APPENDIX B

BIOGRAPHICAL INFORMATION ON COMMITTEE MEMBERS AND STAFF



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Building Consensus Through Risk Assessment and Management of the Department of Energy's Environmental Remediation Program APPENDIX B BIOGRAPHICAL INFORMATION ON COMMITTEE MEMBERS AND STAFF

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Building Consensus Through Risk Assessment and Management of the Department of Energy's Environmental Remediation Program This page in the original is blank.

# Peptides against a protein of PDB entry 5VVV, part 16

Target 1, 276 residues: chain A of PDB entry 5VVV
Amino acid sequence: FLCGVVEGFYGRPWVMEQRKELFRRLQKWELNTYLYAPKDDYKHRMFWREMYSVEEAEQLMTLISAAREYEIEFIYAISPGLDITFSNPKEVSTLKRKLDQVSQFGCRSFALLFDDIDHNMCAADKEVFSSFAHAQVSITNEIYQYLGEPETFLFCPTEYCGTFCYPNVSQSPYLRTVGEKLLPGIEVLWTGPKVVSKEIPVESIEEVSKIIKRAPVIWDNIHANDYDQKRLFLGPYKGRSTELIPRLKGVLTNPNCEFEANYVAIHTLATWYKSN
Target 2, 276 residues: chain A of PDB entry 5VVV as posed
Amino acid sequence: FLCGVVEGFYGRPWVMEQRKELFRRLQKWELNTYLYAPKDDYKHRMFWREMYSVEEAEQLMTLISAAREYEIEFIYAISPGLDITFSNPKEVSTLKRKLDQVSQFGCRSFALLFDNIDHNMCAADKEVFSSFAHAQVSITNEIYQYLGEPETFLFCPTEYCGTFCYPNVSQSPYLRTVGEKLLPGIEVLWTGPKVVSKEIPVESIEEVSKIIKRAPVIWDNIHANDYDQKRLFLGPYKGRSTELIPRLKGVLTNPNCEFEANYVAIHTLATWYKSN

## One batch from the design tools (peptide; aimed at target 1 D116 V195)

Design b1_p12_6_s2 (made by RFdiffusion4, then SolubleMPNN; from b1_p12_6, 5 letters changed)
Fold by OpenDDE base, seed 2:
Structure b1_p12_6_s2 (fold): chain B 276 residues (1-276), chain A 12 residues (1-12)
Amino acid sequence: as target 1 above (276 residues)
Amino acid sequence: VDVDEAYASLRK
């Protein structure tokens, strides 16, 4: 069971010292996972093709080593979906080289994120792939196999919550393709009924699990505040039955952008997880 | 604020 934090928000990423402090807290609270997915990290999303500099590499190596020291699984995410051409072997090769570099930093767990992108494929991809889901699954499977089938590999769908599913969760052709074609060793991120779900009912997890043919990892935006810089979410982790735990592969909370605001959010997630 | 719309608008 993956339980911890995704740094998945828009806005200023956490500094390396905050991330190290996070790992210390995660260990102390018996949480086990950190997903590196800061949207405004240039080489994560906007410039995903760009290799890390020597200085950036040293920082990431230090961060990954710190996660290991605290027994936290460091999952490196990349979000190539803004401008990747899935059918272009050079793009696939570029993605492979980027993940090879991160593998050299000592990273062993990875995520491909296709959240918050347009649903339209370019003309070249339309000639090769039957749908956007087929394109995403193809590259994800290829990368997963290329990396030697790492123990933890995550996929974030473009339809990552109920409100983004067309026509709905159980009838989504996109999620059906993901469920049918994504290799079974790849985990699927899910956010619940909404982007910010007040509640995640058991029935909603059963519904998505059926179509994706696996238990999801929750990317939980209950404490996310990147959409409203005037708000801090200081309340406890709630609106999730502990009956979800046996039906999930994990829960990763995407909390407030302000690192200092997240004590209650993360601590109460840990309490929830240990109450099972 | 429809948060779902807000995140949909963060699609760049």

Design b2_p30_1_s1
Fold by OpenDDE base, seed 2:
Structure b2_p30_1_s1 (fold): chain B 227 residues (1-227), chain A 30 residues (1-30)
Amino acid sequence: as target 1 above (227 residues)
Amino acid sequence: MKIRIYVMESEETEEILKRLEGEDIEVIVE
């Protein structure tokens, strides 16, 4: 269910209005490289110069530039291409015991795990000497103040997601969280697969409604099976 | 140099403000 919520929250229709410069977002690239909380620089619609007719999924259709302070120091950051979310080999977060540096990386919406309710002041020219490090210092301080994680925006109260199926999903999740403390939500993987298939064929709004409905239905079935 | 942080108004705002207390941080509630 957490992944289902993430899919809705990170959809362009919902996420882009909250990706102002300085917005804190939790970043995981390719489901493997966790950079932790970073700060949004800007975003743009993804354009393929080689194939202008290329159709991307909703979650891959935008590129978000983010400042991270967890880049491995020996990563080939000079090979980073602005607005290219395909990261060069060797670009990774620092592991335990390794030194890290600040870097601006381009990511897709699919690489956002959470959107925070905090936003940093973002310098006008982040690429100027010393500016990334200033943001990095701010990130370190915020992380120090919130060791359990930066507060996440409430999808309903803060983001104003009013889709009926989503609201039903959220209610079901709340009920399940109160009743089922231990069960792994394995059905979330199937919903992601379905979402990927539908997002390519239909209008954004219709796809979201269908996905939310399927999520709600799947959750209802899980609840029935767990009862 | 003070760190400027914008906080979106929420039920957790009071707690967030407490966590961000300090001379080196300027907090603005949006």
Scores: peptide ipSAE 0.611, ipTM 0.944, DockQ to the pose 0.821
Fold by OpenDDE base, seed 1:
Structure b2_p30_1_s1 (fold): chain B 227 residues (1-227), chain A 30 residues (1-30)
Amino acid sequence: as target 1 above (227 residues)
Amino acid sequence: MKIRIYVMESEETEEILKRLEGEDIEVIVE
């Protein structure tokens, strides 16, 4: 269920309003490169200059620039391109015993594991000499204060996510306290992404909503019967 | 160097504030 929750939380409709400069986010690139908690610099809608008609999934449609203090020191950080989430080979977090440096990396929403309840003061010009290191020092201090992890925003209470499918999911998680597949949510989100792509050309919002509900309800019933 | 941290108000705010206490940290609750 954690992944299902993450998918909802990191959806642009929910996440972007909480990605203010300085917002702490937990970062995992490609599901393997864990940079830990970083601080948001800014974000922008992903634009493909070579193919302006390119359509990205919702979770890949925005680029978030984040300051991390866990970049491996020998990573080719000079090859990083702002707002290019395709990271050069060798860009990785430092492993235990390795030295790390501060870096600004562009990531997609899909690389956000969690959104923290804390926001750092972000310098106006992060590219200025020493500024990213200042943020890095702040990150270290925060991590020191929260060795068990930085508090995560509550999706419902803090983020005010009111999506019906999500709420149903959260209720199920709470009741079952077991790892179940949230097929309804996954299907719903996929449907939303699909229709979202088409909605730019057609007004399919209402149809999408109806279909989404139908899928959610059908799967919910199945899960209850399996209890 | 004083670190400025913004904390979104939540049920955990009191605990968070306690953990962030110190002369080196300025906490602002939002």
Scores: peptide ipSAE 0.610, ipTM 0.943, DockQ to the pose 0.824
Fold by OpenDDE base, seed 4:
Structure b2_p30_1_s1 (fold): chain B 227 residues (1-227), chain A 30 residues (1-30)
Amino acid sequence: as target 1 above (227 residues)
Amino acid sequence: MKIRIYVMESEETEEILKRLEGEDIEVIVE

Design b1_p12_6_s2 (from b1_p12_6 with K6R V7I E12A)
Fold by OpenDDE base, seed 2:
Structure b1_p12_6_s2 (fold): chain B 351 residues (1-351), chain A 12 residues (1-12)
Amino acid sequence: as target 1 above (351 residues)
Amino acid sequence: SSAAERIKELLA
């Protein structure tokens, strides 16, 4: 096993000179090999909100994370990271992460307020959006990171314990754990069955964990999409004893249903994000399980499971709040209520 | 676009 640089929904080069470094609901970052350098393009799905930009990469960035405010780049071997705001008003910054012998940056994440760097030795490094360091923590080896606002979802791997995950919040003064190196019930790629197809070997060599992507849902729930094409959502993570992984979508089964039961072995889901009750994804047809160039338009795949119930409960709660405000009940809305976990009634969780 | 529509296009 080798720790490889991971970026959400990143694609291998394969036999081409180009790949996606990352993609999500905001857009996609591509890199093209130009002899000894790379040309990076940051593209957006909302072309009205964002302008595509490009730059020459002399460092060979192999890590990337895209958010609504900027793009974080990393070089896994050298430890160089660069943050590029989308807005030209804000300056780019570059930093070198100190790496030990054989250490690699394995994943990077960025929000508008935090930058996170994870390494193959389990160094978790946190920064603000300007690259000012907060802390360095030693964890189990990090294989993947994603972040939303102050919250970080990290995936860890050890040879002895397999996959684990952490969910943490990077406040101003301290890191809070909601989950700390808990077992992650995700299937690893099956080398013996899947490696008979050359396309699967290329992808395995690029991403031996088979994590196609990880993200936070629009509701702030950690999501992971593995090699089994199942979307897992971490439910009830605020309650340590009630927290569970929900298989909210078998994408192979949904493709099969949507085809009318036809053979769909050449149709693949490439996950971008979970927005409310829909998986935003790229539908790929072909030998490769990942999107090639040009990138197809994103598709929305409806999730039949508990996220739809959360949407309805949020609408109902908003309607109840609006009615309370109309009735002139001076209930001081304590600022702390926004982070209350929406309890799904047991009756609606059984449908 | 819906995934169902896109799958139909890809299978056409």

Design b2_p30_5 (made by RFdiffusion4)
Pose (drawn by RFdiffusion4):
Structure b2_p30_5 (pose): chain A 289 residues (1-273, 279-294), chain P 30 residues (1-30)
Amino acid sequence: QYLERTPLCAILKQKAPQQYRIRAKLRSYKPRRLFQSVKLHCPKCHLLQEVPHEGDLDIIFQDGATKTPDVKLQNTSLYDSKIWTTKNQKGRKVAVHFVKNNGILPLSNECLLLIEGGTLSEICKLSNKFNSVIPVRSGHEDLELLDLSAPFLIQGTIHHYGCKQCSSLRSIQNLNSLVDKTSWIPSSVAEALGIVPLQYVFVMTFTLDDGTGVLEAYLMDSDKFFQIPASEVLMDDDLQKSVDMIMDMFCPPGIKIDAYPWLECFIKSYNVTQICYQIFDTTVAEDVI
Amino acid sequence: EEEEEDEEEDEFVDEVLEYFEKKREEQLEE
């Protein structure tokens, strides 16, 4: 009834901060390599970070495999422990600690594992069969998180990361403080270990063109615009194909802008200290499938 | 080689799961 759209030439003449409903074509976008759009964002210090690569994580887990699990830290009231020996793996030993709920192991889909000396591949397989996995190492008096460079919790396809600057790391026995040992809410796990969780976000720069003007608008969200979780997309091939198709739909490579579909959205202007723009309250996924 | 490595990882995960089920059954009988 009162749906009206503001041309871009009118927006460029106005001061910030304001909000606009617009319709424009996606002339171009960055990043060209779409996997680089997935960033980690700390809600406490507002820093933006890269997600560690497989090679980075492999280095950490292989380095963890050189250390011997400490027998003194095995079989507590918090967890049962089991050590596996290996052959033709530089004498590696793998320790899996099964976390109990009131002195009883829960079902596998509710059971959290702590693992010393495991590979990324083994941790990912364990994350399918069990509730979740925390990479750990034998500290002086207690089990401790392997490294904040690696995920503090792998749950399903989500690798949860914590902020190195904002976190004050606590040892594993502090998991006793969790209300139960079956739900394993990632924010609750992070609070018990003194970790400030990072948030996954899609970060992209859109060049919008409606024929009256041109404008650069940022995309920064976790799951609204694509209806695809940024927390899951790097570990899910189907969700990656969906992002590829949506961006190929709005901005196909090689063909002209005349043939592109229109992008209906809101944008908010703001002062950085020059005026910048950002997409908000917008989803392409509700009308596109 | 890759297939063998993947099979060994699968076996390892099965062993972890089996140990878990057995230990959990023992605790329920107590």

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Building Consensus Through Risk Assessment and Management of the Department of Energy's Environmental Remediation Program APPENDIX B BIOGRAPHICAL INFORMATION ON COMMITTEE MEMBERS AND STAFF Frank Parker (Chair) is Distinguished Professor of Environmental and Water Resources Engineering at Vanderbilt University in Nashville, Tenn., and Westinghouse Distinguished Scientist and professor of environmental systems engineering at Clemson University in Clemson, S. Car. He received his Ph.D. in civil engineering from Harvard University in 1955. Before joining Vanderbilt, he was chief of the radioactive-waste disposal research unit at Oak Ridge National Laboratory in 1956-1967. He is a member of the National Academy of Engineering. His specialty is radioactive and hazardous chemical waste management. Frederick R. Anderson is a partner in the law firm of Cadwalader, Wickersham & Taft in Washington, D.C. Formerly, he was dean of the Washington College of Law at the American University. He received his law degree from Harvard University in 1968. His specialty is environmental law. Halina Brown is associate professor in the environment, technology, and society program at Clark University. She received her Ph.D. in chemistry from New York University in 1975. Before joining Clark University in 1985, she was director of the Office of Research and Standards for the Massachusetts Department of